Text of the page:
Learn the Difference Between Adenomyosis and Endometriosis
Adenomyosis and Endometriosis are not the same condition. Although they can occur together, endometriosis is when endometrial cells (the lining of the uterus) are in a location outside of the uterus. Adenomyosis is when these cells exist or grow into the uterine wall. Although both can cause pain, endometriosis does not always cause heavy bleeding.
Women who suffer with GYN conditions know the interruptions that arise from pelvic pain and heavy bleeding. While there are multiple conditions that can cause these symptoms, endometriosis and adenomyosis are fairly common. That’s not to say they are normal.
Endometriosis occurs when cells from the uterine lining plants in areas outside of the uterus. The cells then act as though they would if they remained inside the uterus: they thicken, break down and bleed each month. The problem then is that the implants have no way to leave the body. The uterus is designed to funnel the broken down menstrual tissue out of the body with each cycle. Debris from the endometrial implants remains in the body, potentially causing other problems, including pelvic adhesions or infertility.
A pelvic exam, ultrasound or laparoscopy are used to diagnose endometriosis. The laparoscopic exam typically allows the doctor to make the most thorough evaluation of the condition, and how extensive it is.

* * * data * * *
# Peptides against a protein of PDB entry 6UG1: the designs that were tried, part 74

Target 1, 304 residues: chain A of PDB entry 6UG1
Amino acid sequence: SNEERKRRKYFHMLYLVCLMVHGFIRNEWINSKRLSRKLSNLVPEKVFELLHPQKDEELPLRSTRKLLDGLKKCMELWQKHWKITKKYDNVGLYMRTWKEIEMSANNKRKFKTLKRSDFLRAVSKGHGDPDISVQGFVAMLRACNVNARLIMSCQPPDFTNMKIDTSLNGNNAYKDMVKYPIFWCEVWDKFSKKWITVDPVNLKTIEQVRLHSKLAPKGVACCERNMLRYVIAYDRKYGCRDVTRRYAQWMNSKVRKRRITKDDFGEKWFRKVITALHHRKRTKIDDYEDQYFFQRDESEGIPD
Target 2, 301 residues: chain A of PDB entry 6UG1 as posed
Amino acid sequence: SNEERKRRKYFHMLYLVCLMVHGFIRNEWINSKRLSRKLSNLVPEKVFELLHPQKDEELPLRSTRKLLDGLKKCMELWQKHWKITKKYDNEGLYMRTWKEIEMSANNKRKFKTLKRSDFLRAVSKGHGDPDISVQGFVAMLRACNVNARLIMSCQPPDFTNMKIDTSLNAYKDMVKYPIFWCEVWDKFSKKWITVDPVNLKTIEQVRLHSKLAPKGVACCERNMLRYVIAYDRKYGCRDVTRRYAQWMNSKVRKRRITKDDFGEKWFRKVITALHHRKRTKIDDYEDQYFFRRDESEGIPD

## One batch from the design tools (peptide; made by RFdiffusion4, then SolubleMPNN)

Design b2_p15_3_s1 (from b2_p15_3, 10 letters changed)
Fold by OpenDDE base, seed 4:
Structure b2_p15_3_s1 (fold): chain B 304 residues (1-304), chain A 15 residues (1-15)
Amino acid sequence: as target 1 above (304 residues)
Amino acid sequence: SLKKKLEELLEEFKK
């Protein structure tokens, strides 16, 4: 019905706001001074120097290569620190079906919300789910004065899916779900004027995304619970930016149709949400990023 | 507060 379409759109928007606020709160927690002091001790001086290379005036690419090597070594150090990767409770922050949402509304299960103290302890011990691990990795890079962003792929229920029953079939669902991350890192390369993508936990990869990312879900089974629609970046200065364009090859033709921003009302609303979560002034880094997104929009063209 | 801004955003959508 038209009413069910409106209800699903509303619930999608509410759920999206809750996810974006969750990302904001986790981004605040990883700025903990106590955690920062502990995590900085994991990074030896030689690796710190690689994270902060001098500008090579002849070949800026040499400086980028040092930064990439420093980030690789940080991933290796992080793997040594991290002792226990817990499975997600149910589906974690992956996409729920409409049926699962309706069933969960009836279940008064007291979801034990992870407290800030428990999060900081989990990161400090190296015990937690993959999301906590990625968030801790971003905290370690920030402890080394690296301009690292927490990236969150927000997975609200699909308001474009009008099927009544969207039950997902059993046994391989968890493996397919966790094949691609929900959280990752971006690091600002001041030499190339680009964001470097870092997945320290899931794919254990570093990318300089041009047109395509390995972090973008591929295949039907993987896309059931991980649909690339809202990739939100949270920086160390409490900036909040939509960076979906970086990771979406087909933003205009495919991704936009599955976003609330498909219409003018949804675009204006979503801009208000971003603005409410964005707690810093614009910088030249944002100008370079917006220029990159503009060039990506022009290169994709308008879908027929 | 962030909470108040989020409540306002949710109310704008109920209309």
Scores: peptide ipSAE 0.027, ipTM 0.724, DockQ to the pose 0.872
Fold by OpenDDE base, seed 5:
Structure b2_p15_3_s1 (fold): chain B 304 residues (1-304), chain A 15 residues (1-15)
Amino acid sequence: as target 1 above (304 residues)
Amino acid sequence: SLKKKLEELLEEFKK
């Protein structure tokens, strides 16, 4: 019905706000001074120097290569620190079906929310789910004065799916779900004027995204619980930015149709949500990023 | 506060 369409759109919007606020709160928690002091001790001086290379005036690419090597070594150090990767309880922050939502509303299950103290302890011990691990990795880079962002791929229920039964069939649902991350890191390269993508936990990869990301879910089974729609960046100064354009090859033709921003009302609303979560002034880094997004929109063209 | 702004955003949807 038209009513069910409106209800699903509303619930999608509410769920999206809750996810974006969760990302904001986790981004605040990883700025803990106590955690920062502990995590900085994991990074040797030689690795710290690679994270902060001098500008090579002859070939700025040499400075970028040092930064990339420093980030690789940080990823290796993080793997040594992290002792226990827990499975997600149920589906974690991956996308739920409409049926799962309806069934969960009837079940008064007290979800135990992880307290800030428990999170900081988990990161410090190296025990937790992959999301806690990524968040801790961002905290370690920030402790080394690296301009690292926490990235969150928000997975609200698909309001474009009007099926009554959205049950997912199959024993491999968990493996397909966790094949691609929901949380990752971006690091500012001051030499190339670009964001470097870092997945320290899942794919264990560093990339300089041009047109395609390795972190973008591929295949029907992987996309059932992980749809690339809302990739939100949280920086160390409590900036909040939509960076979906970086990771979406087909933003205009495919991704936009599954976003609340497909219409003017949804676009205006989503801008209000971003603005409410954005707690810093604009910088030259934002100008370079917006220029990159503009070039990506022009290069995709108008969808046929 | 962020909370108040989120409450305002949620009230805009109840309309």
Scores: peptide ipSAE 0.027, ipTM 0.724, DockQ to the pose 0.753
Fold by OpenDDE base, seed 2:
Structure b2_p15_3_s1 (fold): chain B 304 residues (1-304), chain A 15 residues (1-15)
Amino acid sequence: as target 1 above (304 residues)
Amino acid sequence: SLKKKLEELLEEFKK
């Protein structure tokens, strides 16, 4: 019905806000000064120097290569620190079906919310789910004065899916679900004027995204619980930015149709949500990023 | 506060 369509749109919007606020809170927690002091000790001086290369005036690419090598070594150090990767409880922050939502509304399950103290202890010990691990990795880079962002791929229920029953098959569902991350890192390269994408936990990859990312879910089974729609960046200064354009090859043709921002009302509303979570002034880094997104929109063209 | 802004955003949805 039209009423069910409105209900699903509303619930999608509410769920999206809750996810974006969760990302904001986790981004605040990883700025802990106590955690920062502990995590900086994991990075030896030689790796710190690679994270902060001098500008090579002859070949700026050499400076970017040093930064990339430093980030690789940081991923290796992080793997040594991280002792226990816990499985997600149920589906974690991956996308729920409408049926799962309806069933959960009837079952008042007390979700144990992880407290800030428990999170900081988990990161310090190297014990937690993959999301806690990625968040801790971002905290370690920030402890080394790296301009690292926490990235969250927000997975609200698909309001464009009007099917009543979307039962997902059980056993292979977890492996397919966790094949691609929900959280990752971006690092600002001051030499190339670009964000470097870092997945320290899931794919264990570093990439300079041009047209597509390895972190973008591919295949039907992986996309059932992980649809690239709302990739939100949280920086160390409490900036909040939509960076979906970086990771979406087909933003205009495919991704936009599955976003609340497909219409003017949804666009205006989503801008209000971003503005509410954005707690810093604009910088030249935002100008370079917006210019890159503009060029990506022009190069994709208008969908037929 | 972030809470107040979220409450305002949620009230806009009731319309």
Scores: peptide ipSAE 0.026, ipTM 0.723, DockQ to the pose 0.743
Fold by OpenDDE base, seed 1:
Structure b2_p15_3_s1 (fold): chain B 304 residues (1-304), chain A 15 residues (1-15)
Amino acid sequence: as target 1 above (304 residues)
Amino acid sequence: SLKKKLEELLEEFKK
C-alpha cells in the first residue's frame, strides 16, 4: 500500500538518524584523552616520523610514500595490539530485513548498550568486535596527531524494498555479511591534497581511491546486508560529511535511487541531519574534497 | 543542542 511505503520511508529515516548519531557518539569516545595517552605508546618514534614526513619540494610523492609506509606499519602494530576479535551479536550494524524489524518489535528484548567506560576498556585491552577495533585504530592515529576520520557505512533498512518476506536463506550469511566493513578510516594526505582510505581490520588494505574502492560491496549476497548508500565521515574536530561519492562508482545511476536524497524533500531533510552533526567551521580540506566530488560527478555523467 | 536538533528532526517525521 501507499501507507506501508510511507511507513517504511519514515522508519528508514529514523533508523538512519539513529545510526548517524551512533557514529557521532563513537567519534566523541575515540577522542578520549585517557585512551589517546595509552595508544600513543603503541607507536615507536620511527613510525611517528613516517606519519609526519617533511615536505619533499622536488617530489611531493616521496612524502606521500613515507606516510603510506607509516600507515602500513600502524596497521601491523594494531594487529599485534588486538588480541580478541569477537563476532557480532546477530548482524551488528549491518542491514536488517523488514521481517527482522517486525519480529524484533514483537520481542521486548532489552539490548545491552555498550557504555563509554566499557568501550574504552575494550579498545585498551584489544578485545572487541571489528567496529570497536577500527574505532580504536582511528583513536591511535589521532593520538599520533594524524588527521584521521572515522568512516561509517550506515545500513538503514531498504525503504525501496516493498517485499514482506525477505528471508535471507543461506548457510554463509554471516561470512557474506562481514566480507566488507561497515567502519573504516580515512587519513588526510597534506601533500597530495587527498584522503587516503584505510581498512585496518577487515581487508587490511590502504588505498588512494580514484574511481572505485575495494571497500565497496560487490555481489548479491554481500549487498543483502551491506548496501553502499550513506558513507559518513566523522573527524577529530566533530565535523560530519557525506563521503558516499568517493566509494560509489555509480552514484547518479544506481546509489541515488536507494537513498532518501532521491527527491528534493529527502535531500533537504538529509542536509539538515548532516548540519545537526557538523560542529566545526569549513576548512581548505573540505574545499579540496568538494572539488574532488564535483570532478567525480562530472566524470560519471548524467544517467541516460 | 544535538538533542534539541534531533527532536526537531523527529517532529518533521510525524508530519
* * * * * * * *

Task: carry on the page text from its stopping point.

Who Can Be Affected By Endometriosis?
Endometriosis can occur at any stage in a woman’s reproductive years.
Adenomyosis occurs when endometrial cells exist and grow into the walls of the uterus. Like endometriosis, the cells behave as they would normally act, and are affected each month with a woman’s period. The result of these menstrual cycles can be an enlarged uterus, pelvic pain and heavy bleeding.
Adenomyosis can only be truly diagnosed after a hysterectomy, with a full evaluation of the uterus. A doctor may suspect adenomyosis based on initial evaluations, including the symptoms described above, a pelvic exam, or ultrasound or MRI screenings. These can help to rule out other conditions that could be causing your symptoms, like fibroids or uterine polyps.
Who Can Be Affected By Adenomyosis
There is no consensus on the percentage of women who are affected by adenomyosis. Although it most commonly affects women in their forties and fifties, it can occur even among teenagers.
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